K.M. Weiland, author of books Outlining Your Novel, Structuring your Novel, and founder of the writing website Helping Writers Become Better Authors, wrote in an infographic that some good reasons to kill a character are to advance the plot in a meaningful way, to fulfill “the doomed character’s personal goal,” to motivate other characters, to act as karma for a character’s actions, to emphasize the story’s theme, to create realism within the world of the story, or to kill an extraneous character. Some of the bad reasons for killing characters includes “shocking readers just for the sake of shocking them, making readers sad just for the sake of making them sad.” The Walking Dead could have been a show that became exemplary in its doling out of death, especially since, by nature of it being a show about zombies, there’s so much death happening on a weekly basis. Instead, what we have is a show that regularly overuses death for cheap dramatic effect.

Yes, it is within the show’s scope to showcase death more than others – this is a show about a zombie outbreak, after all – but sometimes the show’s handling of death can be seen as treating characters with a lack of respect. The biggest instance before Carl’s death was Glenn. Glenn, like Carl, was a fan favorite, someone many people hoped (and expected) they’d see survive all the way to the end. But Glenn was unceremoniously and quite gruesomely killed off once Negan came into the picture. The death he received from Negan, in which his head was bashed in by a baseball bat wrapped in barbed wire, could be seen as pornographic in its gruesomeness. Perhaps the thinking here was that the more heartbreaking Glenn’s death looked, the more it would show how valuable he was as a character and how missed he’ll be.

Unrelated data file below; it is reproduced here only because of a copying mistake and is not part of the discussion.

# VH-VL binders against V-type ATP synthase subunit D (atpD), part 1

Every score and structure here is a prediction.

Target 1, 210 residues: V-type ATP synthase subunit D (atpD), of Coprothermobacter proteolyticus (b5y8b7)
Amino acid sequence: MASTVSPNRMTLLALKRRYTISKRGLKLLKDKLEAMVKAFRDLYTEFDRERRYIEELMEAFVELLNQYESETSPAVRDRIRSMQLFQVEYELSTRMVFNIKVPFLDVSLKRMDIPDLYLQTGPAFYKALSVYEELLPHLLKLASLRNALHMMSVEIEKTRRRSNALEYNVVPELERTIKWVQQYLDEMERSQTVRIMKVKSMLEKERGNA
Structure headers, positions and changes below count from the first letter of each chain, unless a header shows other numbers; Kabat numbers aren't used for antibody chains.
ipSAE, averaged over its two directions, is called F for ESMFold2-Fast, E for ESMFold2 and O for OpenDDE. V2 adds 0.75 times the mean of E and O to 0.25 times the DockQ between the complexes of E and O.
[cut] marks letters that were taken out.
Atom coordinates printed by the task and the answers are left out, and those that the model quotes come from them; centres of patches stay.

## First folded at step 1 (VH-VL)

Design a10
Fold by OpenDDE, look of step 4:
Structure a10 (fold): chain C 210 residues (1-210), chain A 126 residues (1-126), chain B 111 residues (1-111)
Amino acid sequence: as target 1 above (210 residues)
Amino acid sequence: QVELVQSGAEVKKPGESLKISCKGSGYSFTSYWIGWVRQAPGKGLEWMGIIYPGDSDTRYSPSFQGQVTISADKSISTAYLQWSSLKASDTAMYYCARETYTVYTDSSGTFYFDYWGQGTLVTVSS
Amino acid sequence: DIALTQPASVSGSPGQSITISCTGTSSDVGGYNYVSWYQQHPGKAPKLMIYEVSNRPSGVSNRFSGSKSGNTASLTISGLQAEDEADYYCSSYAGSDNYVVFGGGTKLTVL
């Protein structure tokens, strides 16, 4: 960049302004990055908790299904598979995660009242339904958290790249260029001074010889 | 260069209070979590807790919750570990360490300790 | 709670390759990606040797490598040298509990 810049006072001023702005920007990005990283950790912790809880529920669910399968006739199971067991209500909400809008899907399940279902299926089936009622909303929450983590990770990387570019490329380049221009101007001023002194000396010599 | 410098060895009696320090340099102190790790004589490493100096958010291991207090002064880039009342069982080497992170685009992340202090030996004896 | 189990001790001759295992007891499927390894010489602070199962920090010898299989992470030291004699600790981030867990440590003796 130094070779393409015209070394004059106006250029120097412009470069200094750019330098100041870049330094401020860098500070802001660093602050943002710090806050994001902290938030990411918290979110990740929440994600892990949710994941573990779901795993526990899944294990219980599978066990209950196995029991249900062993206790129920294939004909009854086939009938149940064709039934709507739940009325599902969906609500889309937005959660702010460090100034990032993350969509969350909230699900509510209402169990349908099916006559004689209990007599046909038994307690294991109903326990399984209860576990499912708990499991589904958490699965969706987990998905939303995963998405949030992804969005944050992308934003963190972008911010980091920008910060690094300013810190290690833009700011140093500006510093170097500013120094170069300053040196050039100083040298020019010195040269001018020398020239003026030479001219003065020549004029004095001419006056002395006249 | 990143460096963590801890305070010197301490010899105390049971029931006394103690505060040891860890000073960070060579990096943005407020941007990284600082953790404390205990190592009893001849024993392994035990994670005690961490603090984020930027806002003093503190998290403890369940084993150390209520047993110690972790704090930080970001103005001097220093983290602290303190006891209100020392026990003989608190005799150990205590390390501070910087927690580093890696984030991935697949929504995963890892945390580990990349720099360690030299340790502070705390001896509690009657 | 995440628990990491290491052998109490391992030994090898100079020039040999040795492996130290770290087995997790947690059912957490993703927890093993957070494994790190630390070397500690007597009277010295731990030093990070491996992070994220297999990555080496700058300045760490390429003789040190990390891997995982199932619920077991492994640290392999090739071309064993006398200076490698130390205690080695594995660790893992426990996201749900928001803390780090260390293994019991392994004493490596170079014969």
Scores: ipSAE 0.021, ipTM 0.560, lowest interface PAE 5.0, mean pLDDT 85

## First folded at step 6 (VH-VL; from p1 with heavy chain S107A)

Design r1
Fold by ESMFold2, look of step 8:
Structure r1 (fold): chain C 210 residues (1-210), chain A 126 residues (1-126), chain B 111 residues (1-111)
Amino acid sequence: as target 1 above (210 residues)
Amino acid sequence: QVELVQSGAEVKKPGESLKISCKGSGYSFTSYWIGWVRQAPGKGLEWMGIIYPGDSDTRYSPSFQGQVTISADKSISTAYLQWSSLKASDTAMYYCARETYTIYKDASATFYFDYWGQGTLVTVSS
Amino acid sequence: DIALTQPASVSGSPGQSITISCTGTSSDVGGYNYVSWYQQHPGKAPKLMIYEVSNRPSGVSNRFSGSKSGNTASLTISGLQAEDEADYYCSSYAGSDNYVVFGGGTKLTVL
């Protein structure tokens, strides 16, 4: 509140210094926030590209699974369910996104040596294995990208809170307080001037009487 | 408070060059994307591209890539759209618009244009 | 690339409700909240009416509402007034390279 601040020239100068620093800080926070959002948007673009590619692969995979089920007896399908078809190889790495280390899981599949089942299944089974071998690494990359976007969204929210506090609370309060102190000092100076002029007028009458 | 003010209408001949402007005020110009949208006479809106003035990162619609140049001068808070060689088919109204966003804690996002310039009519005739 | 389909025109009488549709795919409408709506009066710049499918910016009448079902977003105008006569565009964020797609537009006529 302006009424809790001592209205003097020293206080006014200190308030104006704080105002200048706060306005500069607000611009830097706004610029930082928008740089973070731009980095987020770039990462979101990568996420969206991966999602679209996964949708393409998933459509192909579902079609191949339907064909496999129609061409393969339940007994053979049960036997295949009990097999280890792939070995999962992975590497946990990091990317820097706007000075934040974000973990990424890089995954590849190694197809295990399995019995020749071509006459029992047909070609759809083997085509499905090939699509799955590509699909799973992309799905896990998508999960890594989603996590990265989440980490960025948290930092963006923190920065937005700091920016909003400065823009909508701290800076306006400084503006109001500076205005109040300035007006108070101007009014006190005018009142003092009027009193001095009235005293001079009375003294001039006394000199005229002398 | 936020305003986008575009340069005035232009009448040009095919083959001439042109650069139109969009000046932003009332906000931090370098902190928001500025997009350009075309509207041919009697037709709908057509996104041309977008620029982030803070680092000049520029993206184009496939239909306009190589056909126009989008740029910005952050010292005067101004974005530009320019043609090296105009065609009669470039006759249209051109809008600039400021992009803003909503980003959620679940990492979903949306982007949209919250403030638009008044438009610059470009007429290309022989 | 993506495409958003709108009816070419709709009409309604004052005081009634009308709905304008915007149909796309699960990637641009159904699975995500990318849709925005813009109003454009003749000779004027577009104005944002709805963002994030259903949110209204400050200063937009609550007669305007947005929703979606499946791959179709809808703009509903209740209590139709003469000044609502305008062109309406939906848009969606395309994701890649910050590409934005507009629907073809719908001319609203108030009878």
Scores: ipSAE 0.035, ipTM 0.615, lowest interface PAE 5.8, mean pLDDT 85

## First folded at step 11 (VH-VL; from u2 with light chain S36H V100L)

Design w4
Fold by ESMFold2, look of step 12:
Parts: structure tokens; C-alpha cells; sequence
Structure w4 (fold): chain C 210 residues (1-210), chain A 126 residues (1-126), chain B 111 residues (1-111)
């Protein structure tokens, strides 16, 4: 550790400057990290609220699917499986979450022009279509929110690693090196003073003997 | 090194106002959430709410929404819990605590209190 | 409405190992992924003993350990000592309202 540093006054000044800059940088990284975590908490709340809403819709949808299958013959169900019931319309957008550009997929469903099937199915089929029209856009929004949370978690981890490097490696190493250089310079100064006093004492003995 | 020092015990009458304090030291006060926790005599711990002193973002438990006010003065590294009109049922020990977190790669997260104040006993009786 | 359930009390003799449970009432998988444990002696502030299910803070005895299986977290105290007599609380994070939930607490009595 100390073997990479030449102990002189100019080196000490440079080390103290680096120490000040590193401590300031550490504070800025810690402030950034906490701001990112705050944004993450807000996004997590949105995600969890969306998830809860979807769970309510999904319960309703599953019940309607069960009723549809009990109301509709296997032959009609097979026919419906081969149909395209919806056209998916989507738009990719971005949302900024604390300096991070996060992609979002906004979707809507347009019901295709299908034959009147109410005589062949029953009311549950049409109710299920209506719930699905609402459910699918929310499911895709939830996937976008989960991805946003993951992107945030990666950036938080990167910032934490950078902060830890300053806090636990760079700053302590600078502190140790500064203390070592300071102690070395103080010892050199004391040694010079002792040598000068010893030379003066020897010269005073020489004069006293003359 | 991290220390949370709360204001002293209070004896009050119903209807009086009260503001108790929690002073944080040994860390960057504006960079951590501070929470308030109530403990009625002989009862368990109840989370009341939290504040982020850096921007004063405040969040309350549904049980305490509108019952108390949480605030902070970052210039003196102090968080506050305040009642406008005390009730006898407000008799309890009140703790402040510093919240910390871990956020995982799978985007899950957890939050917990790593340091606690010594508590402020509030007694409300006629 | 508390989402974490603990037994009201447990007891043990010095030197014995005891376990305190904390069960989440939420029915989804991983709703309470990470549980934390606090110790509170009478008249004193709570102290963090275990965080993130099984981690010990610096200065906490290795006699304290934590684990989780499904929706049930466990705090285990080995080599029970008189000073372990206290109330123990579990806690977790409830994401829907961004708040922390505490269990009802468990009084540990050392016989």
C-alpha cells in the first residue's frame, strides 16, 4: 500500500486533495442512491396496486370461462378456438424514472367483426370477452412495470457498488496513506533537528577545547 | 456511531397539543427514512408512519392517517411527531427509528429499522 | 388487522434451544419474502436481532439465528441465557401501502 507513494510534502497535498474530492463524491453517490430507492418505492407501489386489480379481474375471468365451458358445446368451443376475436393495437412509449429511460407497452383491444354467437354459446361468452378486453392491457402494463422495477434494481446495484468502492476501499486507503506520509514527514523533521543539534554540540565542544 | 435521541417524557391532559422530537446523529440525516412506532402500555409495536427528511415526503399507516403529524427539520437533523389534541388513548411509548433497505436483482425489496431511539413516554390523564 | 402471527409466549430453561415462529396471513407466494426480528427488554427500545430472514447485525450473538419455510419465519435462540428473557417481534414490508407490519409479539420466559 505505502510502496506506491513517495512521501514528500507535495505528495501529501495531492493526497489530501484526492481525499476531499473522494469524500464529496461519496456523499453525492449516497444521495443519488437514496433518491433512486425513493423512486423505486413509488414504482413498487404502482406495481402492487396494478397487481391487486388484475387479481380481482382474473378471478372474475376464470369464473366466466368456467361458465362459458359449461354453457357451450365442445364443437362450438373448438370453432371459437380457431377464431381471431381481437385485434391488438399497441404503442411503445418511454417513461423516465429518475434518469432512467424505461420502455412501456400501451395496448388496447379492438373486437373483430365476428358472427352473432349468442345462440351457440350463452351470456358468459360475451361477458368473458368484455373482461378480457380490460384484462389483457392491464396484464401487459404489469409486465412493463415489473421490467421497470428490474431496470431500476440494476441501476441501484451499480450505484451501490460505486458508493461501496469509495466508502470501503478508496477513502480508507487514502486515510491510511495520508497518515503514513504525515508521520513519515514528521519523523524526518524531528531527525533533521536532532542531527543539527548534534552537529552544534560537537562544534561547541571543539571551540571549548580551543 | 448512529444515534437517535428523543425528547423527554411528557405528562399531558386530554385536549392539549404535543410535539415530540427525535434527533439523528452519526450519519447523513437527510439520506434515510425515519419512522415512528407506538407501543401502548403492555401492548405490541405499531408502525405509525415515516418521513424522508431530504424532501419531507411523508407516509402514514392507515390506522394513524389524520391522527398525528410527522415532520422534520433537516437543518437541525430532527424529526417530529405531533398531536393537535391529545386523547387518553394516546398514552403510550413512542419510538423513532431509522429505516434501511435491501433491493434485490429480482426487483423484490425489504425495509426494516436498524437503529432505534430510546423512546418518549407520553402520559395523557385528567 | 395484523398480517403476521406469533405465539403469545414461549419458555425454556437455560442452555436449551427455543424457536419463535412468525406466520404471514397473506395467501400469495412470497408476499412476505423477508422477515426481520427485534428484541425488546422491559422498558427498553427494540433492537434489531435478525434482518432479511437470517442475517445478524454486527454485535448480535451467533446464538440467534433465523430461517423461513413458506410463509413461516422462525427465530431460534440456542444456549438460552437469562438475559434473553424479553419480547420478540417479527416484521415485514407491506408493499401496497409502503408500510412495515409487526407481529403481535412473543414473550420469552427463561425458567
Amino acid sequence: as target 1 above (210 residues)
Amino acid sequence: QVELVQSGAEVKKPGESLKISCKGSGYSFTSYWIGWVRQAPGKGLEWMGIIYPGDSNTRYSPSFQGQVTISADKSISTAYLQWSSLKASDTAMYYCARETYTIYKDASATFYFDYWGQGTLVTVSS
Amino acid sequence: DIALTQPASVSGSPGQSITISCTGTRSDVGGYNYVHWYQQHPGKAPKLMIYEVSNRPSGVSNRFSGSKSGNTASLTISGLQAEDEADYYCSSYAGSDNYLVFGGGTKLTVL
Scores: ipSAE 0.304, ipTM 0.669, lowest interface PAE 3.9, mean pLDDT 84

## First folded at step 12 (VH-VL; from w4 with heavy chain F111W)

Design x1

But for some fans, it just seemed like more proof that the show didn’t respect the type of character they had and how he could be utilized in other storylines. Remember, Glenn’s fans had already been through the wringer when the show made it seem like Glenn was dead many episodes before. The fact that fans felt like they had already lived through one death just to see their character die a second time was like a punch to the gut and a signal to some that maybe it was time to give The Walking Dead a rest.

Glenn’s not the only one who’s been misused in service of a shocking death. It’s now cliche to discuss how many black characters have been needlessly killed off on both The Walking Dead and Fear the Walking Dead, never showing their true potential as characters. And then there’s Lizzie, a young girl who was killed by Carol; while she definitely was a serious problem for the group to handle (she killed her own sister Mika and believed the zombies were harmless), showing an adult killing a child is still a TV and film taboo, a line that only a few shows and films cross.

On some level, The Walking Dead did great work in desensitizing its fanbase to the amount of death in its storytelling. Not only are the living getting killed, but those fighting to survive are killing hordes of zombies in every episode, turning death into less of a monumental life change and more of a video game body-count scenario. But the fans can only be desensitized to a point; Glenn’s death was the tipping point for many fans, and Carl’s death has taken others over the edge.

Continue Reading Why Walking Dead Deaths Are Pushing Fans Over the Edge >>